|Braille, New York Point|
Night writing was an encoding system that used symbols of twelve dots arranged as two columns of six dots embossed on a square of paperboard. The system was a forerunner of Braille and was designed in 1815 by Charles Barbier. It was one of twelve different alternative and shorthand writing methods created by Barbier.
Barbier's system was related to the Polybius square, in which a two-digit code represents a character. Barbier's original version was a 6×5 matrix, which he later expanded into a 6×6 matrix to include the main sounds of the French alphabet, as well as several digraphs and trigraphs:
A character (or digraph or trigraph) was represented by two axes of dots, in which the first column had one to six dots denoting the row in the matrix, and the second had one to six dots denoting the column: e.g., 4–2 for "t" represented by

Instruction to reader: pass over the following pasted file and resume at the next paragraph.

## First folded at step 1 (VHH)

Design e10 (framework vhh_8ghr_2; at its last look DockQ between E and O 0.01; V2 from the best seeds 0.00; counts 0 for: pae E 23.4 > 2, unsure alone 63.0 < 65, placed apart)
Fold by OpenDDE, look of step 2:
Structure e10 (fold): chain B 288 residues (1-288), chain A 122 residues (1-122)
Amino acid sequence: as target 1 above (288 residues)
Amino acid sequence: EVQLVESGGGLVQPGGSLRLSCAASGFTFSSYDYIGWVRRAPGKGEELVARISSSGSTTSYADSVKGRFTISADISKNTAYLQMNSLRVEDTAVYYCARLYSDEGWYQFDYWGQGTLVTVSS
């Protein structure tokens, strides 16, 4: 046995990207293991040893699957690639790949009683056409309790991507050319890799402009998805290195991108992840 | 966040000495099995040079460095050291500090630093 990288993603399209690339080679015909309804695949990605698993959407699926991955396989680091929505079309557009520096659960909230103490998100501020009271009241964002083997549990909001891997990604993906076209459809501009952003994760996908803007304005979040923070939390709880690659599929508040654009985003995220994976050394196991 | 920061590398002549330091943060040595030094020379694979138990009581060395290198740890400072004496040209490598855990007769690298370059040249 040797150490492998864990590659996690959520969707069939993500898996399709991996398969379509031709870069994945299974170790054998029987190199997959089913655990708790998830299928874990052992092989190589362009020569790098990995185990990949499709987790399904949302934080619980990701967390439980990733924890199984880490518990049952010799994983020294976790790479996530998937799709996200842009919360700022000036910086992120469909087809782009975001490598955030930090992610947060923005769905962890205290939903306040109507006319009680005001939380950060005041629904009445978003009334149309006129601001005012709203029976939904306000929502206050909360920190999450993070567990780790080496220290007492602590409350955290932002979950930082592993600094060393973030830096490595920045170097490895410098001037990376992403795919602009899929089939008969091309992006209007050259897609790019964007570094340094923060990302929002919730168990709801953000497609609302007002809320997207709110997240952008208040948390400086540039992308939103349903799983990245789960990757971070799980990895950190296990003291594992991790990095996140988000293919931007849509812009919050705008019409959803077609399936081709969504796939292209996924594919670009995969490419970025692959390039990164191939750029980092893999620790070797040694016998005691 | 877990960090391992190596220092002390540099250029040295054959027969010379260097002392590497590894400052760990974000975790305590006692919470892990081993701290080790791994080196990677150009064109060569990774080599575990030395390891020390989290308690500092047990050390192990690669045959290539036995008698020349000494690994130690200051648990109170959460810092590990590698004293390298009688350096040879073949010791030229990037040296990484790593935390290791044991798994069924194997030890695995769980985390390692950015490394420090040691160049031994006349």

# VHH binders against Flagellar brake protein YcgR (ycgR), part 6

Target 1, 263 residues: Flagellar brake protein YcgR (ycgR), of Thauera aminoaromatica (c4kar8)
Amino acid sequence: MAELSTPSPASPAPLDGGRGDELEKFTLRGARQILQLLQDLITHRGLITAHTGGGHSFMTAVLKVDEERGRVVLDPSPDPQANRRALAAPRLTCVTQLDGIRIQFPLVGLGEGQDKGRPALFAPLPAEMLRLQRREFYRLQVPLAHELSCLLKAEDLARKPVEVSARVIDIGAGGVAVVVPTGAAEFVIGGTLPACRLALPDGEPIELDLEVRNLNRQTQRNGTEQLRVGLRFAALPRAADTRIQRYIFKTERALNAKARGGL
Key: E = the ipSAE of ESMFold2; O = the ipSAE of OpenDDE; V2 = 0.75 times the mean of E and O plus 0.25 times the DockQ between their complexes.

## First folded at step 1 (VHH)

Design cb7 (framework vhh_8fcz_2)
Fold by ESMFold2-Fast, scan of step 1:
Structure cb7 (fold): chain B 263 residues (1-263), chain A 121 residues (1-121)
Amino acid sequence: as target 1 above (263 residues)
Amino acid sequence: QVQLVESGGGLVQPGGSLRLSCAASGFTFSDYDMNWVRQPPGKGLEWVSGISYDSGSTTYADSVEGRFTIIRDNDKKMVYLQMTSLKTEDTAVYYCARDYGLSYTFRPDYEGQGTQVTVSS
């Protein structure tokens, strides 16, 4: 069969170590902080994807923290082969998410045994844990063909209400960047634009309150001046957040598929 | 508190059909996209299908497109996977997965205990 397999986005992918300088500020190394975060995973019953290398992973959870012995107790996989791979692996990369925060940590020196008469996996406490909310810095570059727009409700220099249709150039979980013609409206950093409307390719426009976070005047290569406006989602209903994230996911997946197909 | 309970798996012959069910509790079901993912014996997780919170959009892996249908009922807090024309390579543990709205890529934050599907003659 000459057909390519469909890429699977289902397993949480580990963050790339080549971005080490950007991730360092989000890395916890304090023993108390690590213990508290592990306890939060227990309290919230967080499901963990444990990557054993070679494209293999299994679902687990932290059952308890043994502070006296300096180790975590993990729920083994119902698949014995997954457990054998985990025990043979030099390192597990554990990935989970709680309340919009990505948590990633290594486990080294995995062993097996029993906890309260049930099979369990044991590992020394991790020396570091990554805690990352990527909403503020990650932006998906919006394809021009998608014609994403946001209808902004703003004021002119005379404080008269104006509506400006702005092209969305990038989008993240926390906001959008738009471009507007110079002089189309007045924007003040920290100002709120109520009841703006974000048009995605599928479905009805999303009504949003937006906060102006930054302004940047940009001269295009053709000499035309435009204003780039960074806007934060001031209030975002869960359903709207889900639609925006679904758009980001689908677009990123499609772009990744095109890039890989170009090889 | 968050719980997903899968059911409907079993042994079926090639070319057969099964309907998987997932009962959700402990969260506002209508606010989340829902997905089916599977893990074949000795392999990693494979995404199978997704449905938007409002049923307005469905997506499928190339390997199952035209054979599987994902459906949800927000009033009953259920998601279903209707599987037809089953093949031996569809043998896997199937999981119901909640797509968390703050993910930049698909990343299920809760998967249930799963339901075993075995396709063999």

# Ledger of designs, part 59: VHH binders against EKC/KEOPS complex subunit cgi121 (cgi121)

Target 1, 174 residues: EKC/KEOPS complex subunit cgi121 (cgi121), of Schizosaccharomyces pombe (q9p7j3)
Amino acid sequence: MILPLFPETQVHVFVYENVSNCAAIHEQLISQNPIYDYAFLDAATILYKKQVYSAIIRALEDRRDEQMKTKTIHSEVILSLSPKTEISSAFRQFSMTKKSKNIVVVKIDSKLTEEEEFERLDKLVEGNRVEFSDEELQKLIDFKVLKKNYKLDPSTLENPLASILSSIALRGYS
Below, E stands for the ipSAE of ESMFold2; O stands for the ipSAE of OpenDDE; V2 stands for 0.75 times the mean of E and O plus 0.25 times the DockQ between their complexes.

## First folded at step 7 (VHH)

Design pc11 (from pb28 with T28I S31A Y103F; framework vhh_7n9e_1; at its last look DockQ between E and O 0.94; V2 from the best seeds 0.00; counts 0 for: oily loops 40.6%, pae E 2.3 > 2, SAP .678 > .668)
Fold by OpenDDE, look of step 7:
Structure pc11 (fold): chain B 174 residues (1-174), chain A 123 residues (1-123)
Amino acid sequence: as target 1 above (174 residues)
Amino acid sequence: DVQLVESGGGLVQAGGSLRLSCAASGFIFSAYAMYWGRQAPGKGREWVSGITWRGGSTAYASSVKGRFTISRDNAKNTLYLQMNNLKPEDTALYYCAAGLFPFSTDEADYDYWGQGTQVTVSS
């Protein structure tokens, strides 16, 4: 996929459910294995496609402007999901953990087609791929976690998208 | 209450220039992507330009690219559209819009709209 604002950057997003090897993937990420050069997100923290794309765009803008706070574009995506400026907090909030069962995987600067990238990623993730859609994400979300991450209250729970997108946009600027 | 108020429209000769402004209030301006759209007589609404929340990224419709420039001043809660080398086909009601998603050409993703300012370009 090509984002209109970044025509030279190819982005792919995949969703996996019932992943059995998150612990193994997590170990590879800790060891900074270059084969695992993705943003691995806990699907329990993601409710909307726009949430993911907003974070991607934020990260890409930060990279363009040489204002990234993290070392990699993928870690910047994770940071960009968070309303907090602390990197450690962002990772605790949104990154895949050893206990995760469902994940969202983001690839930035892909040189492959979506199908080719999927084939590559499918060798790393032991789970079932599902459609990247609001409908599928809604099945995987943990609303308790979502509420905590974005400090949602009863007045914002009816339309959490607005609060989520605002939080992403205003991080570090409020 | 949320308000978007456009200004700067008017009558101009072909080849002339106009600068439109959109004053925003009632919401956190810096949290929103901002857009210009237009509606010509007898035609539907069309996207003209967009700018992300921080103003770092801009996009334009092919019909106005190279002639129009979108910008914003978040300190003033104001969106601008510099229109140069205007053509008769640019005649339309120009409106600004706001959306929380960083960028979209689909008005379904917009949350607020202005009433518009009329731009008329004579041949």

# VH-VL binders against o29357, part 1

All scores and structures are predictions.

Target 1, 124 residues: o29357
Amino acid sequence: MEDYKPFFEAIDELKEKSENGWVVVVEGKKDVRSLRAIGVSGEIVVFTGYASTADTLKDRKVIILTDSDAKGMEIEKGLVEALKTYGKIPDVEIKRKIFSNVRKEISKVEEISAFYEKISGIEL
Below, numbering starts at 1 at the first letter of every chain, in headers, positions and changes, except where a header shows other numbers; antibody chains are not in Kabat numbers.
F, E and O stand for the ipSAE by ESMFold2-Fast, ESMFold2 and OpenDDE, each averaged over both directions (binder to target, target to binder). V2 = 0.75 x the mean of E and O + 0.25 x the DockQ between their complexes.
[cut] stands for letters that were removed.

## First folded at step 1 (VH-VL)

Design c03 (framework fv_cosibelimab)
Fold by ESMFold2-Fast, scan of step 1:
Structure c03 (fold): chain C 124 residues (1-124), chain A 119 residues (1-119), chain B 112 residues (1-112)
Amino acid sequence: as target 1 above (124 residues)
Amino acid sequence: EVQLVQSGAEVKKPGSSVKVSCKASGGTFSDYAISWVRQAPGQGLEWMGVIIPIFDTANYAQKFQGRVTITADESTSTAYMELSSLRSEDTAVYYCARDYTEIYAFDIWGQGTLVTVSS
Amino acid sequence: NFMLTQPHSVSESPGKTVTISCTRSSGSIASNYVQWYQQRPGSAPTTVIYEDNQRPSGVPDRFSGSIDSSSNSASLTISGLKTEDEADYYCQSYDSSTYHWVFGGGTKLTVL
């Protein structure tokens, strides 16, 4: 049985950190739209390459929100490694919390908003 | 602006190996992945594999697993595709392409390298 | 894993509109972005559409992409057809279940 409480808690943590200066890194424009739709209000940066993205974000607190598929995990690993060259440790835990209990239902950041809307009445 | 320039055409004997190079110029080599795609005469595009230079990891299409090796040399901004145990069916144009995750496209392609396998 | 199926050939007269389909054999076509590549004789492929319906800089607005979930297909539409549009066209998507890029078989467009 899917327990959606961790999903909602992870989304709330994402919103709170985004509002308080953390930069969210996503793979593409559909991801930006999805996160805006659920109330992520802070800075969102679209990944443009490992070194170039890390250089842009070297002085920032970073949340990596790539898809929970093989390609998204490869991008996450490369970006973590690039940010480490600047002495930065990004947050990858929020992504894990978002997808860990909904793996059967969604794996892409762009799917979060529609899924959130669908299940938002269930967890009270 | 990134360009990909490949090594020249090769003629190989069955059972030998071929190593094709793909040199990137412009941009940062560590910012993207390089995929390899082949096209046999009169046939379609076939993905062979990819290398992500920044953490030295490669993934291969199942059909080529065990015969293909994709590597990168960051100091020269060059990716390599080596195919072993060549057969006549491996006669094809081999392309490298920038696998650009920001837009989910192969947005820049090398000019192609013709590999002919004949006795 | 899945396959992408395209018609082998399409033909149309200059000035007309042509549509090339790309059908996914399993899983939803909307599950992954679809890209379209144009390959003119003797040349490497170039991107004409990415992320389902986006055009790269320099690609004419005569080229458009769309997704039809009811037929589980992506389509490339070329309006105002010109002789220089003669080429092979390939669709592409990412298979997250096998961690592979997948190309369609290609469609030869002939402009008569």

As many as twelve dots (two columns of six) would be needed to represent one symbol.
Although Barbier suggested that the system could be used by the military or diplomatic services, the government showed little interest in his invention.
In 1821, Barbier approached the Royal Institute for the Blind in Paris, France, and demonstrated his method, which was adopted and used by the students during the 1820s. The students identified one major failing of the code, which was that the human finger could not encompass the whole symbol without moving and so could not move rapidly from one symbol to another. Also, there was no provision for punctuation or numerals in this system.
The system was eventually replaced with the six-dot cell, the Braille system that revolutionized written communication for the visually impaired.
- Barbier, Charles. "Essai sur Divers Procédés D'Expéditive Française, Contenant douze écritures différentes, avec une Planche pour chaque procédé" – via Google Books.